Memphis Social Curatorial Statement

   ‘Memphis Social’ will be a unique event, mixing contemporary art and community, planned for Memphis, Tennessee, from May 10th through the 18th, 2013. 

   For up to date information about event times and venues, please visit our Facebook page at: 

  Beautiful Fields 

envisions an exhibition that encompasses both aesthetic and social concerns. Memphis remains a city with deep cultural resonance in both the national and international imagination.T

he transformative struggle for racial and economic equality in Memphis, and rich 

cultural traditions in the arts, especially in music, have designated the city as a world significant place. Our project will present artists and arts and social collectives that will creatively frame and present such topics as aesthetics, ethics and social engagement. 'Memphis Social' will invoke utopian vision, temporary architecture, social sculpture, and project-based community practice, addressing social formations such as pluralism and democracy that intend to inspire debate and catalyze community exchange.


   Beautiful Fields has secured the Marshall Arts Center in Memphis with the assistance of its founder Pinkney Herbert, as one  of the multiple venues projected for this event. We have also secured, Through Crosstown Arts, Memphis, a modernist ruin of a defunct Sears Distribution Center, formerly a major employer in Memphis. In the shell of the garage we will present artists’ projects in its existing bays. On the roof of the garage we are presenting a variety of social organization-based performances including a citywide “drum line” band competition. The downtown area of South Main St. near Beale St. is another significant locale intersecting both American musical history and the civil rights movement. The Hyde Gallery at the Memphis College of Art will be a focal point here. Nearby is the Lorraine Motel the location where Dr. Martin Luther King Jr. was assassinated and which houses the American Civil Rights Museum. We will use this area’s empty lots and vacant commercial spaces to host arts and social collectives in a three–day opening event including a film series, a temporary radio station and a show of photography documenting 1950’s bohemian life in the American South. In the Binghampton neighborhood , will include the Caritas Community Center, a locale center servicing Memphis’ senior population. The Caritas space used to be a Masonic lodge and has a large hall with a proscenium stage. We will present a form of contemporary street dancing called “Memphis Jookin'” by U-Dig Dance Academy. This school services the youth of the community and hosts dance competitions.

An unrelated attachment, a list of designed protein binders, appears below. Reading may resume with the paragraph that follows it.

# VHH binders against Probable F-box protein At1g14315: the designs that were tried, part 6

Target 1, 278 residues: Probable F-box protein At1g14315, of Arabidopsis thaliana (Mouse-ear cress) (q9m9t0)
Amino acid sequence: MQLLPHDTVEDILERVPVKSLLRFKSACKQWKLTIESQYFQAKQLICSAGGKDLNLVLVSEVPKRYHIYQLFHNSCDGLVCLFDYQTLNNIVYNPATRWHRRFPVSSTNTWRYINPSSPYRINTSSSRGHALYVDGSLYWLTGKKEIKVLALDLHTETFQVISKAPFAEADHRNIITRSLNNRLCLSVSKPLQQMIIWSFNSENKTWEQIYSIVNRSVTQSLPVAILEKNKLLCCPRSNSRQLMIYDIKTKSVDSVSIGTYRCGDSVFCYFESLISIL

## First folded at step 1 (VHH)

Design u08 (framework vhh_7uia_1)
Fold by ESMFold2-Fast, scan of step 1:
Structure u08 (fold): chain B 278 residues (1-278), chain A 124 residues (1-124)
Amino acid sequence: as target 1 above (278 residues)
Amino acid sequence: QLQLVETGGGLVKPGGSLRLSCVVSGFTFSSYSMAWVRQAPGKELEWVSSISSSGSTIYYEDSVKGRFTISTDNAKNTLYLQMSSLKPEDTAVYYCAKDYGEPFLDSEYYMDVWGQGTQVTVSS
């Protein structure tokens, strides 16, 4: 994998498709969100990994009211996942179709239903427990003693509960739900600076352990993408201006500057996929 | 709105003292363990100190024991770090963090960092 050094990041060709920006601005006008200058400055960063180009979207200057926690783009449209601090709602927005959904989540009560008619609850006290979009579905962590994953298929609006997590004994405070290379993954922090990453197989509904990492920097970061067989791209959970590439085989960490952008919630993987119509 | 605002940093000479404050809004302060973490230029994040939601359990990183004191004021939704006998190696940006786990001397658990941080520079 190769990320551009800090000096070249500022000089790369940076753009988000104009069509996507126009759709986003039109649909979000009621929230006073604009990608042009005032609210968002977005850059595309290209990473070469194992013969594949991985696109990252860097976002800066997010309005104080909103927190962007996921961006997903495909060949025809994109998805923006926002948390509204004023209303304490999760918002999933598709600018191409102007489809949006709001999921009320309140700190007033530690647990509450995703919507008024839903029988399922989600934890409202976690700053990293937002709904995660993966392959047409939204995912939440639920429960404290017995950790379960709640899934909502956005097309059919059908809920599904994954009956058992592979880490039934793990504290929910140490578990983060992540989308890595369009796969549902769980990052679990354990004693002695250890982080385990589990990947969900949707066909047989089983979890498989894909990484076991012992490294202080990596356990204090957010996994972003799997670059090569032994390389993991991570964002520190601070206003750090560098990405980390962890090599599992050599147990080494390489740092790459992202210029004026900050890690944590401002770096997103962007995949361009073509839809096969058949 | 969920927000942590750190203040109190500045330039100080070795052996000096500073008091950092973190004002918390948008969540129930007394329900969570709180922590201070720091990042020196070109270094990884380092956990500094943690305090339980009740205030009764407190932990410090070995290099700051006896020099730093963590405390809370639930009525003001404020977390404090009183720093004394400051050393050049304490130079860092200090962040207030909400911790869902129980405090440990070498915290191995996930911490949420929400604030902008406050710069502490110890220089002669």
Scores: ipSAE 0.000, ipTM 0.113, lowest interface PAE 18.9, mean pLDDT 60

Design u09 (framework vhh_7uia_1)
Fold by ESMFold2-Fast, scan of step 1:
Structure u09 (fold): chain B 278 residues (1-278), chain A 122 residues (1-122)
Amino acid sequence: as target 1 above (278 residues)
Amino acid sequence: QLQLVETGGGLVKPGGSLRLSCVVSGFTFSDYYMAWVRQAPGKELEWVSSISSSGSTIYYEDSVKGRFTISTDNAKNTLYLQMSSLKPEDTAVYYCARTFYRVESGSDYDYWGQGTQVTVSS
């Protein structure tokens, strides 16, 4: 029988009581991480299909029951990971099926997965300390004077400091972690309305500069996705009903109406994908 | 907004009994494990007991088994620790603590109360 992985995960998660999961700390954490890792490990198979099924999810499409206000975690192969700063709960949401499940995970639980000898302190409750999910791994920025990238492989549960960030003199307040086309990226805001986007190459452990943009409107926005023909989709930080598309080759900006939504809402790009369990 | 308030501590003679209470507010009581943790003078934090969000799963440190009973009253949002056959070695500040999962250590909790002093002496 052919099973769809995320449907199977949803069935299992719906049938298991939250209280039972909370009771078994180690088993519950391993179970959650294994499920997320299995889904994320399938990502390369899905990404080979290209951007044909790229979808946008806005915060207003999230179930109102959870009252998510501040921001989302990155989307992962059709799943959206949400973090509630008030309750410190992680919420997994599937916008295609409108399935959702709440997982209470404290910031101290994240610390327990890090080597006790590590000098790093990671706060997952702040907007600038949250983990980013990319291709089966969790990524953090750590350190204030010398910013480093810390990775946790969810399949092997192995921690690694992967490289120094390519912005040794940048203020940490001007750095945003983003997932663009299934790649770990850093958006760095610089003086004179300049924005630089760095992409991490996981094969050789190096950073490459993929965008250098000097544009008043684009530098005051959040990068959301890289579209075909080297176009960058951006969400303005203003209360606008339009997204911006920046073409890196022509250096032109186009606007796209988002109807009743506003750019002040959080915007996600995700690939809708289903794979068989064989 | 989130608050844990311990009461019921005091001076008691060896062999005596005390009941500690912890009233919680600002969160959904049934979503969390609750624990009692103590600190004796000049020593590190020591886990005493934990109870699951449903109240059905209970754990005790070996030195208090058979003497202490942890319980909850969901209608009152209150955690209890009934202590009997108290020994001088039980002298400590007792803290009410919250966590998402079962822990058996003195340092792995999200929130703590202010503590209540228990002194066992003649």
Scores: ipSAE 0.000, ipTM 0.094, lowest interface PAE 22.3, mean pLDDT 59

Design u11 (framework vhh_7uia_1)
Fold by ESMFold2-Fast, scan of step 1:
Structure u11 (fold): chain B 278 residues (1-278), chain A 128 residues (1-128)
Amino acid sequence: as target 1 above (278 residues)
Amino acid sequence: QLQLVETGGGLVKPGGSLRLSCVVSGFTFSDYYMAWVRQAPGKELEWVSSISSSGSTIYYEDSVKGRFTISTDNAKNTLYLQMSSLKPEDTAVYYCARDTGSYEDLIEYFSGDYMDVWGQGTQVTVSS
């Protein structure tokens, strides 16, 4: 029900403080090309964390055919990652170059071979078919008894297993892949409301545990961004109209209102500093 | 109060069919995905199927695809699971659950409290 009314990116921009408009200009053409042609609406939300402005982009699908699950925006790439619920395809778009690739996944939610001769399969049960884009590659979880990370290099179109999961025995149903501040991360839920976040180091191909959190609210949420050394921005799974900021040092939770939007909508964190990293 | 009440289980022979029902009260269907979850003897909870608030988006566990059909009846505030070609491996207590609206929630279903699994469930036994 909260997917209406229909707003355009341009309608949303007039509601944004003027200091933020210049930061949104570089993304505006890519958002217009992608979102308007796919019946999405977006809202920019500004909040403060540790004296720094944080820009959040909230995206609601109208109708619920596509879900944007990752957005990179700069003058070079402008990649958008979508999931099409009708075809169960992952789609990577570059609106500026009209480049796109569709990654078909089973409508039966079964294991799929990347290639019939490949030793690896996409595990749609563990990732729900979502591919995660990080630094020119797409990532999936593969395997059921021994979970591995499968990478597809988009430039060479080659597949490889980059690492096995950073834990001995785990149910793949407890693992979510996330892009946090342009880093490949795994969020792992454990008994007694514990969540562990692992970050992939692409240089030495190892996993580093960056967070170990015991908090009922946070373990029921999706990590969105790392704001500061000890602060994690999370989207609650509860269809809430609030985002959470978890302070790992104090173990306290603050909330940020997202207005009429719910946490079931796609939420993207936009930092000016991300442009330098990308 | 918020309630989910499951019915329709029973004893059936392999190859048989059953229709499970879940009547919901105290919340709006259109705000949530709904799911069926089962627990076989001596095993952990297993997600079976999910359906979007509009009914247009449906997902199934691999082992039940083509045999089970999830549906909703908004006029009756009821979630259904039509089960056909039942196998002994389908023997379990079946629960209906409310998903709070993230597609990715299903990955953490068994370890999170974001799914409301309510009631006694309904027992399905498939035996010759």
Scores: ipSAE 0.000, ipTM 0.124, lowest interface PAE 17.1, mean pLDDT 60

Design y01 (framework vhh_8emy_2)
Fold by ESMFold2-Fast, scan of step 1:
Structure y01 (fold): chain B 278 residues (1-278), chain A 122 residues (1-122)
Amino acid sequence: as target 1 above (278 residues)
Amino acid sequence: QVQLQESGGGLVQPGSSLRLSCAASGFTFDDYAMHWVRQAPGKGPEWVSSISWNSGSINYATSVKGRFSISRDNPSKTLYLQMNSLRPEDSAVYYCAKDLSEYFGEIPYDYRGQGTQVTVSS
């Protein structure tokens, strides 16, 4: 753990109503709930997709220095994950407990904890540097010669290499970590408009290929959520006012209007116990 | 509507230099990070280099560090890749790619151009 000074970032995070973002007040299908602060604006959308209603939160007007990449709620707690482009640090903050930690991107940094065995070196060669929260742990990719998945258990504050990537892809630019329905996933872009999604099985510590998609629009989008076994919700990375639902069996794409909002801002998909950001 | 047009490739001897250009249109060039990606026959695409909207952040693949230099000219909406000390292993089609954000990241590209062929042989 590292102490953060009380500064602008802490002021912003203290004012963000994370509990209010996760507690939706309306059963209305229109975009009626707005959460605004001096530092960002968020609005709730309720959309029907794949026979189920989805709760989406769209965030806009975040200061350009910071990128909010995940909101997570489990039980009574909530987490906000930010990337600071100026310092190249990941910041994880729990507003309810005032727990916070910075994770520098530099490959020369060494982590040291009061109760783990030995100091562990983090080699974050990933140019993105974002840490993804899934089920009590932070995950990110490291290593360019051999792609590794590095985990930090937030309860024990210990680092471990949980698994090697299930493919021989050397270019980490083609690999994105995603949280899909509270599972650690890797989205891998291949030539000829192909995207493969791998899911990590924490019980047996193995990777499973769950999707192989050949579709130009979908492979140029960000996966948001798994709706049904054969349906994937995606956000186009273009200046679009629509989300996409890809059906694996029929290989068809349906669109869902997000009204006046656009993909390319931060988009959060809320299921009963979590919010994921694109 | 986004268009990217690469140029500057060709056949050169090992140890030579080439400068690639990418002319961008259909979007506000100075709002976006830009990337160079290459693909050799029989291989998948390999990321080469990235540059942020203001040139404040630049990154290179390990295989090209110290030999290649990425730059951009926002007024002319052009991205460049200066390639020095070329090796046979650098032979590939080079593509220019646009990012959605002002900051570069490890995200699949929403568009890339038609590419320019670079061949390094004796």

The show’s area-wide approach will allow for the various venues to mirror a multi-disciplinary approach toward ‘the social’. We have invited artists, both local and international, to participate with work that addresses the theme in lyrical and poetic ways that will augment the overall intent of the show.

Artists invited to participate include  Tracy Moffett, Greely Myatt, Virginia Overton, William Eggleston, Aviva Rahmani, Bullet Space Collective, David Sandlin,Kara Walker, Stewart Home, Mitch Epstein.Nancy Spero and Araya Rasdjarmrearnsook among many other artists and social organizations.